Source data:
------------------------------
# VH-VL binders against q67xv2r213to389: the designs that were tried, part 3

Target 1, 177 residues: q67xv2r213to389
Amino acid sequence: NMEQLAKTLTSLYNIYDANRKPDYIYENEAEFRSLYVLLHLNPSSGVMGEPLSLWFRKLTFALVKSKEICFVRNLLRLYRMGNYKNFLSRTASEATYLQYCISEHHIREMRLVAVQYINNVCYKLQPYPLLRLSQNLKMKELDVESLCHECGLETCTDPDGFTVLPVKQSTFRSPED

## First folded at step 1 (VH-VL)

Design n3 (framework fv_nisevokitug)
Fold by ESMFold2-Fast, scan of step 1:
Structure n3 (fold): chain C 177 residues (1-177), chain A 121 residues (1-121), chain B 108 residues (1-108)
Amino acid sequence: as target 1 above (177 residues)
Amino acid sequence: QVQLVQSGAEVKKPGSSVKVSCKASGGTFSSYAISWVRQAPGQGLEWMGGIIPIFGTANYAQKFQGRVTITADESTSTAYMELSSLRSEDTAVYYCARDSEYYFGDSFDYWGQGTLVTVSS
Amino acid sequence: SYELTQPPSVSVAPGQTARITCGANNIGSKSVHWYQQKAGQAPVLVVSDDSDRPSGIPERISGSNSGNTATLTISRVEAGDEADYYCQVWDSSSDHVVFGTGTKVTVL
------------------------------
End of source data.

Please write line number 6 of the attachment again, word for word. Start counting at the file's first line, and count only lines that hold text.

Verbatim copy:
Fold by ESMFold2-Fast, scan of step 1: